As we move into Spring — the year’s most active home selling season — Home Value Forecast is taking a look at trends over the last 12 months by comparing “snapshots” from today and a year ago.
Home Value Forecast’s further analysis of the 200+ CBSAs it tracks found that the average (mean) home selling price increased by 9.02% with a median of 7.87% from February 2015 to February 2016. Also, February 2016 saw a 12.35% increase in the number of sales and a 12.48% decrease in Months of Remaining Inventory from 6.21 to 5.44, all encouraging signs for a seller’s market.
Top Ten CBSAs with Year-Over-Year Increase
The ten CBSAs with the largest 12-month percent increase (minimum 700 monthly sales) were:
The top ten above are an interesting cross-section of the U.S. housing market, with five getting a “strong” rating from our market condition index, four getting “soft,” and one “good.” The four with “soft” ratings were all mostly due to foreclosure levels still being on the higher side, over 10% as a percentage of regular sales.
A Deeper Dive: Palm Bay vs. Cape Coral
The top two are both in Florida but have drastically different market condition ratings. Let’s look at those two more closely.
Looking across some of the major market indicators, one could get the impression that the Palm Bay CBSA is in better shape than Cape Coral. For instance, Palm Bay has:
- a lower MRI (4.42 versus 7.16)
- lower Sold Days on Market (71 versus 80)
- lower Active Listing Days on Market (62 versus 80)
- better Sale Price/Listing Price Ratio (97.28 versus 96.96).
So what’s making the Palm Bay market soft? The answer – foreclosures.
Foreclosures as a percentage of regular market sales is 16.1% for Palm Bay compared to 7.97% for Cape Coral. Foreclosures typically sell for 20% less than a comparable home on the regular market, putting a drag on home appreciation. This drag can be seen in the Collateral Analytics Home Price Forecast.
Employment opportunities also appear to contribute to the above trend. Cape Coral employment level is at an all-time high, while Palm Bay still has not reached pre-crash levels—contributing to the sluggish recovery.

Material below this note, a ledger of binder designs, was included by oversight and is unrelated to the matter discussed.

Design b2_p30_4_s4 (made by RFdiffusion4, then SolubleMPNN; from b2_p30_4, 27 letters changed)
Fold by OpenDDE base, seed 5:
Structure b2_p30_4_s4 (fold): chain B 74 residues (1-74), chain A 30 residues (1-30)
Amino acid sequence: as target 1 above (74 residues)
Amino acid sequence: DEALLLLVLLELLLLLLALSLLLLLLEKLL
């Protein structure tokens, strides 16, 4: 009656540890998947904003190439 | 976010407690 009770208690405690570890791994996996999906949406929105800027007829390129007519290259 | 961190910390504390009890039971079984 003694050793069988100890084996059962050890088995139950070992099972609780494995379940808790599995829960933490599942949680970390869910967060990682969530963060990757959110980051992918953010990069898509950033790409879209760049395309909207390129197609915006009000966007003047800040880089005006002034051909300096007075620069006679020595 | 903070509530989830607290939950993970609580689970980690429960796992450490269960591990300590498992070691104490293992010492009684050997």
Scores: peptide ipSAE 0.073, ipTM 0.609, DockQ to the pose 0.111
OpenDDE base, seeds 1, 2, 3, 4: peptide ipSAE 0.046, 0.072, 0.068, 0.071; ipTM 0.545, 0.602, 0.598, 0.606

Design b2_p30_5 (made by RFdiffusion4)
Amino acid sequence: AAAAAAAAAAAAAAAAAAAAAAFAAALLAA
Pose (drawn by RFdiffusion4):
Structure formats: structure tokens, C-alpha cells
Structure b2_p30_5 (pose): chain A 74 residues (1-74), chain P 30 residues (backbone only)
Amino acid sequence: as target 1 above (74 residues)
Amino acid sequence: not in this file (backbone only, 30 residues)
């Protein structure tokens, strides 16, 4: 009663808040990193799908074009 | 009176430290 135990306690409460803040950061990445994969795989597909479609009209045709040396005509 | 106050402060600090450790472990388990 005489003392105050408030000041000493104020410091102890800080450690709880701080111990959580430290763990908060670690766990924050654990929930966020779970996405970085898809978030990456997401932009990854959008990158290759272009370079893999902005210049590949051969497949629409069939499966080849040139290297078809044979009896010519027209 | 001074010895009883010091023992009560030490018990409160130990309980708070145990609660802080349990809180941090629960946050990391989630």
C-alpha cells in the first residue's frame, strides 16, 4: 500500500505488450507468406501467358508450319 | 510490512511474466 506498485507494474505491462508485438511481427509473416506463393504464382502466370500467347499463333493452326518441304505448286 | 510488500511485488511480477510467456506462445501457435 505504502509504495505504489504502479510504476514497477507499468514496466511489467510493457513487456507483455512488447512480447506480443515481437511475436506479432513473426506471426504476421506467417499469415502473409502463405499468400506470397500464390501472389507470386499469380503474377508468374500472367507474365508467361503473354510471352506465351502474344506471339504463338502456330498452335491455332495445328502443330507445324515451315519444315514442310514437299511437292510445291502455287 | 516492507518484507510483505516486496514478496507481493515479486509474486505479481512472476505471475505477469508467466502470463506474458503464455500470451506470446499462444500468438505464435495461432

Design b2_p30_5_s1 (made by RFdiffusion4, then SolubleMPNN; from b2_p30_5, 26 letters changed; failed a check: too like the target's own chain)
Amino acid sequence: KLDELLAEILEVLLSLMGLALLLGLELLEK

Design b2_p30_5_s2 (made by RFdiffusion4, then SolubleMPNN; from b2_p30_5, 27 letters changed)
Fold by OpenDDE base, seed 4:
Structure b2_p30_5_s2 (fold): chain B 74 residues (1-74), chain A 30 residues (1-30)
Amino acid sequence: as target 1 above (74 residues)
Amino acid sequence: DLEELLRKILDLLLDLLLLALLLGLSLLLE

CBSA Winners and Losers
Each month, Home Value Forecast uses a number of leading real estate market-based indicators to rank the single-family home markets in the top 200 CBSAs and highlight the strongest and weakest metros.
The ranking system is purely objective and is based on directional trends. Each indicator is given a score based on whether the trend is positive, negative or neutral for that series. For example, a declining trend in active listings would be positive, as will be an increasing trend in average price. A composite score for each CBSA is calculated by summing the directional scores of each of its indicators. From the universe of the top 200 CBSAs, we highlight each month the CBSAs which have the highest and lowest composite scores.
The tables below show the individual market indicators that are being used to rank the CBSAs, along with the most recent values and the percent changes. We have color-coded each of the indicators to help visualize whether it is moving in a positive (green) or negative (red) direction.
Top 10 CBSAs
Boston, MA makes a showing in the top ten this month, as limited inventory is leading to increased competition.
Bottom 10 CBSAs
The downward pressure on Midland, TX home prices we wrote about last month is now showing up in the numbers. Active sale price is down -5.93% in Midland, and down -3.53% in Killeen-Temple, TX.
As a reminder, Home Value Forecast’s ranking system is purely objective and ranks from the strongest to weakest CBSAs. Each CBSA gets a numerical score that relates to a market condition – from best to worst: Hot; Strong; Good; Normal; Soft; Weak; Distressed.
While we call the above our bottom ten, they are much healthier than the bottom ten from last year. For example – all bottom ten CBSAs last year had Foreclosure Sales as a percentage of Regular Sales between 25% – 40%, landing in our “weak” real estate market condition ranking. This year, no CBSA was ranked “weak,” all bottom ten were in our “soft” market ranking.
Further analysis shows 32.30% of CBSAs this month were rated “Hot” or “Strong,” compared to 14.16% this time last year. We feel these positive trends will continue as long as interest rates remain attractive.
About Home Value Forecast
Home Value Forecast (HVF) is brought to you by Pro Teck Valuation Services. HVF provides insight into the current and future state of the U.S. housing market, and delivers 14 market snapshot graphs from the top 30 CBSAs.
HVF is built using numerous housing and economic data sources. The top 750 CBSAs as well as data down to the ZIP code level for approximately 18,000 ZIPs are available with a corporate subscription to the service.
Also, Pro Teck Valuation Services offers reporters the following:
- National, regional or metro level housing data
- Monthly Updates and HVF Insights articles
- By-request data for your story — custom data, heat maps and charts are available
- Expert commentary from Home Value Forecast Editorial Committee:
- Tom O’Grady, Chief Executive Officer, Pro Teck Valuation Services
- Michael Sklarz, PH.D., President, Collateral Analytics
- Jeff Dickstein, Chief Compliance Officer, Pro Teck Valuation Services